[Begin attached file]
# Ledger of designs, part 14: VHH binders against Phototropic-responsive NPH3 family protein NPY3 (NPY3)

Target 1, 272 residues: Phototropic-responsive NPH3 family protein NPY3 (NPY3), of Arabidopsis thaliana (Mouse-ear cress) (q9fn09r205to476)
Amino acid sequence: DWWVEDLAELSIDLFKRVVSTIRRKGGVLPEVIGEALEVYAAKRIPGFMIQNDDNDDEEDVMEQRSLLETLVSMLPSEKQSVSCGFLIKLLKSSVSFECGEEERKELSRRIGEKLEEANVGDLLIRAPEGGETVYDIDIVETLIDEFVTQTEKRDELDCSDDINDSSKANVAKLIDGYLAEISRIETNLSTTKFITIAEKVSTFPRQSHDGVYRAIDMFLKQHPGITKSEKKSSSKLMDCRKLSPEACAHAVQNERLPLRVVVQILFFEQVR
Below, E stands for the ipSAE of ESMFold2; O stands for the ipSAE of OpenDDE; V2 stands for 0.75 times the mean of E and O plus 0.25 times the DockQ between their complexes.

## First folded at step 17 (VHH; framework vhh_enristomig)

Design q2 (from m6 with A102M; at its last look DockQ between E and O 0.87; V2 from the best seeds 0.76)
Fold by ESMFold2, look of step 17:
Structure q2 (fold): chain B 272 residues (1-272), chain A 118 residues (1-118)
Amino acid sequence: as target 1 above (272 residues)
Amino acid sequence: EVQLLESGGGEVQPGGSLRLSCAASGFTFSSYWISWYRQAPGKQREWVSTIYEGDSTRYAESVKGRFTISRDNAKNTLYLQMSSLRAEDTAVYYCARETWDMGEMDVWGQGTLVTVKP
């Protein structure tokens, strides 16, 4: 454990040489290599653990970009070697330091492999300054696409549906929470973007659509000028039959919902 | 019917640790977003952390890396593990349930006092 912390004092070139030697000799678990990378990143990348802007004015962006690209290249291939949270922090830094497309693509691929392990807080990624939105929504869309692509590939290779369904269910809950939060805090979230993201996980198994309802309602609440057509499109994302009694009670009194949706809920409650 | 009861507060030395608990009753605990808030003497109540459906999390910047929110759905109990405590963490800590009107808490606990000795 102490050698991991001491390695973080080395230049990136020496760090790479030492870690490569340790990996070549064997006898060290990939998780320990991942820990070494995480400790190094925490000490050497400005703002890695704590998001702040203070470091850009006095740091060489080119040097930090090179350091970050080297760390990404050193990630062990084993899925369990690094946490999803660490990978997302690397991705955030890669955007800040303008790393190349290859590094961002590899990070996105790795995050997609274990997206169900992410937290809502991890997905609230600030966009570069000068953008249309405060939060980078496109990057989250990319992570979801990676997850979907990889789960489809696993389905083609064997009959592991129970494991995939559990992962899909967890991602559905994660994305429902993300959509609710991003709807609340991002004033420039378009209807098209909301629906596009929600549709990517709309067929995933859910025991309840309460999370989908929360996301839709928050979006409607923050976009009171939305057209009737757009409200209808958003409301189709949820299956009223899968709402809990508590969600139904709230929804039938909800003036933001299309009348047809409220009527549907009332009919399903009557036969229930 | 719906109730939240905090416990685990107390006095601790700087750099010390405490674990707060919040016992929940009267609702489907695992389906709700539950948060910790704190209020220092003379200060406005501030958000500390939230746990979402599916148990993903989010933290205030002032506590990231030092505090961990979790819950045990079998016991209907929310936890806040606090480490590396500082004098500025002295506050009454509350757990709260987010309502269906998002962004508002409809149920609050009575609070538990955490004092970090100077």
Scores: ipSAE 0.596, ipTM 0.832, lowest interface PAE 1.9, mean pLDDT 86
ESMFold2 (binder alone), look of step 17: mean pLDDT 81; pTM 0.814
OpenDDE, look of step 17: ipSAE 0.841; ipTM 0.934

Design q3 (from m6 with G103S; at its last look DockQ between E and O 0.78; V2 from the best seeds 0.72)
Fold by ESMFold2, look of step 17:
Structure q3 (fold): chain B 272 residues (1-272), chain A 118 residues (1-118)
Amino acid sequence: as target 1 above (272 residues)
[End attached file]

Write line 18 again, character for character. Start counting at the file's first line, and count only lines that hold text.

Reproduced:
Amino acid sequence: as target 1 above (272 residues)